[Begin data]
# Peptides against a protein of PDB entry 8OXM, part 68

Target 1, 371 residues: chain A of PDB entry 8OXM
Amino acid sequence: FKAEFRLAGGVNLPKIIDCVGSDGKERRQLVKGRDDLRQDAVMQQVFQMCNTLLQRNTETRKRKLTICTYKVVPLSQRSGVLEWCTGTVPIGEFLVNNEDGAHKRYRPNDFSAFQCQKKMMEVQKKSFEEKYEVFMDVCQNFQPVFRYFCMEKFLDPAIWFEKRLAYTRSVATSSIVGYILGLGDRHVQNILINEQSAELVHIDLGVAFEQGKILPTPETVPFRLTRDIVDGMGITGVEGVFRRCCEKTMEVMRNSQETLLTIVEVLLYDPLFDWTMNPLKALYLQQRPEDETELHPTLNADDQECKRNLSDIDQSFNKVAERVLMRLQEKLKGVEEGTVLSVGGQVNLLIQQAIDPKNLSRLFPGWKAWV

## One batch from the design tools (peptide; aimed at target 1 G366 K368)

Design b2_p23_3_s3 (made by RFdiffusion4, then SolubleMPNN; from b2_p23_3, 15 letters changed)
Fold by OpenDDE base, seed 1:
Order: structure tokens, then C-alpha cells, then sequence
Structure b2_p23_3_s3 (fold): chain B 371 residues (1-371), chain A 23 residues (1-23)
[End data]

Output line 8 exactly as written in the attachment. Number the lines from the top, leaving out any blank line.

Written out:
Structure b2_p23_3_s3 (fold): chain B 371 residues (1-371), chain A 23 residues (1-23)